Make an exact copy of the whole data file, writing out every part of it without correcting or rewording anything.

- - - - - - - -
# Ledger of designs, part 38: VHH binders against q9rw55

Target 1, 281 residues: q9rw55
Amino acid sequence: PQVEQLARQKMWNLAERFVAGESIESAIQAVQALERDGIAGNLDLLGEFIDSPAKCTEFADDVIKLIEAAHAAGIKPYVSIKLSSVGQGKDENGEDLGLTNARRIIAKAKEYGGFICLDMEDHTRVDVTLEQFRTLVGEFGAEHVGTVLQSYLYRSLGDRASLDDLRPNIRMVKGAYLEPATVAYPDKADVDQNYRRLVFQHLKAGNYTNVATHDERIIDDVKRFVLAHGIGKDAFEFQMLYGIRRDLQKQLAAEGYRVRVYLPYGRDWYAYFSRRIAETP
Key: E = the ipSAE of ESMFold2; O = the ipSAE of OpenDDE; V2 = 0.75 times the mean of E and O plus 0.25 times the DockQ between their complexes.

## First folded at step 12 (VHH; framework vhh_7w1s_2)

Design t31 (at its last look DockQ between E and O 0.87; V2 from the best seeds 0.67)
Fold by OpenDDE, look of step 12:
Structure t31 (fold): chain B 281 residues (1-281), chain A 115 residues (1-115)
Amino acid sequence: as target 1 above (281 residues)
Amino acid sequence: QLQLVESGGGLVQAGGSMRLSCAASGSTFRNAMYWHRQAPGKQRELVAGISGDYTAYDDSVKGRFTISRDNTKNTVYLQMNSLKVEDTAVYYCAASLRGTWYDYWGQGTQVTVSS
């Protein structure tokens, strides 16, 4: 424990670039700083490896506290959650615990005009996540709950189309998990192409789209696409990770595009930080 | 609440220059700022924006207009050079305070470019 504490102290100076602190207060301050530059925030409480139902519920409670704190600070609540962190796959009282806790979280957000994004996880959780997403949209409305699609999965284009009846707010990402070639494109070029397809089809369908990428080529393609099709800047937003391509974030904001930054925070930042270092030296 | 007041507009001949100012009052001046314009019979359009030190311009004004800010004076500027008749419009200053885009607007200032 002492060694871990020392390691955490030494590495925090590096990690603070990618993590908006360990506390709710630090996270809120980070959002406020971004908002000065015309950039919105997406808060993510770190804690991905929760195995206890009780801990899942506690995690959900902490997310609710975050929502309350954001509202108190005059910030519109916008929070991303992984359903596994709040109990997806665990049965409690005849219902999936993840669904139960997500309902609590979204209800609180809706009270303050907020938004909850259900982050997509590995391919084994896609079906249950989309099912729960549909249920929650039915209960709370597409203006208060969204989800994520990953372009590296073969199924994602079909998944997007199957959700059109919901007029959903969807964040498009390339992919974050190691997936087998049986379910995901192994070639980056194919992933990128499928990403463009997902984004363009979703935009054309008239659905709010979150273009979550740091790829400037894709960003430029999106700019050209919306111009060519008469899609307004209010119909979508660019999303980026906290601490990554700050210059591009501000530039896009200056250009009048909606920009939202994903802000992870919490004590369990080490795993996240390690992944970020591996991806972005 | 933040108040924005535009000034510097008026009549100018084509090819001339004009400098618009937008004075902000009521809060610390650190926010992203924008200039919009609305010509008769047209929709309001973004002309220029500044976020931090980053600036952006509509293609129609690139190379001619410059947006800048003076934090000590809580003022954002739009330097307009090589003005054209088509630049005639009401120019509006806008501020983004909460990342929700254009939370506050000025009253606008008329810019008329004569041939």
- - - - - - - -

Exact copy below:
# Ledger of designs, part 38: VHH binders against q9rw55

Target 1, 281 residues: q9rw55
Amino acid sequence: PQVEQLARQKMWNLAERFVAGESIESAIQAVQALERDGIAGNLDLLGEFIDSPAKCTEFADDVIKLIEAAHAAGIKPYVSIKLSSVGQGKDENGEDLGLTNARRIIAKAKEYGGFICLDMEDHTRVDVTLEQFRTLVGEFGAEHVGTVLQSYLYRSLGDRASLDDLRPNIRMVKGAYLEPATVAYPDKADVDQNYRRLVFQHLKAGNYTNVATHDERIIDDVKRFVLAHGIGKDAFEFQMLYGIRRDLQKQLAAEGYRVRVYLPYGRDWYAYFSRRIAETP
Key: E = the ipSAE of ESMFold2; O = the ipSAE of OpenDDE; V2 = 0.75 times the mean of E and O plus 0.25 times the DockQ between their complexes.

## First folded at step 12 (VHH; framework vhh_7w1s_2)

Design t31 (at its last look DockQ between E and O 0.87; V2 from the best seeds 0.67)
Fold by OpenDDE, look of step 12:
Structure t31 (fold): chain B 281 residues (1-281), chain A 115 residues (1-115)
Amino acid sequence: as target 1 above (281 residues)
Amino acid sequence: QLQLVESGGGLVQAGGSMRLSCAASGSTFRNAMYWHRQAPGKQRELVAGISGDYTAYDDSVKGRFTISRDNTKNTVYLQMNSLKVEDTAVYYCAASLRGTWYDYWGQGTQVTVSS
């Protein structure tokens, strides 16, 4: 424990670039700083490896506290959650615990005009996540709950189309998990192409789209696409990770595009930080 | 609440220059700022924006207009050079305070470019 504490102290100076602190207060301050530059925030409480139902519920409670704190600070609540962190796959009282806790979280957000994004996880959780997403949209409305699609999965284009009846707010990402070639494109070029397809089809369908990428080529393609099709800047937003391509974030904001930054925070930042270092030296 | 007041507009001949100012009052001046314009019979359009030190311009004004800010004076500027008749419009200053885009607007200032 002492060694871990020392390691955490030494590495925090590096990690603070990618993590908006360990506390709710630090996270809120980070959002406020971004908002000065015309950039919105997406808060993510770190804690991905929760195995206890009780801990899942506690995690959900902490997310609710975050929502309350954001509202108190005059910030519109916008929070991303992984359903596994709040109990997806665990049965409690005849219902999936993840669904139960997500309902609590979204209800609180809706009270303050907020938004909850259900982050997509590995391919084994896609079906249950989309099912729960549909249920929650039915209960709370597409203006208060969204989800994520990953372009590296073969199924994602079909998944997007199957959700059109919901007029959903969807964040498009390339992919974050190691997936087998049986379910995901192994070639980056194919992933990128499928990403463009997902984004363009979703935009054309008239659905709010979150273009979550740091790829400037894709960003430029999106700019050209919306111009060519008469899609307004209010119909979508660019999303980026906290601490990554700050210059591009501000530039896009200056250009009048909606920009939202994903802000992870919490004590369990080490795993996240390690992944970020591996991806972005 | 933040108040924005535009000034510097008026009549100018084509090819001339004009400098618009937008004075902000009521809060610390650190926010992203924008200039919009609305010509008769047209929709309001973004002309220029500044976020931090980053600036952006509509293609129609690139190379001619410059947006800048003076934090000590809580003022954002739009330097307009090589003005054209088509630049005639009401120019509006806008501020983004909460990342929700254009939370506050000025009253606008008329810019008329004569041939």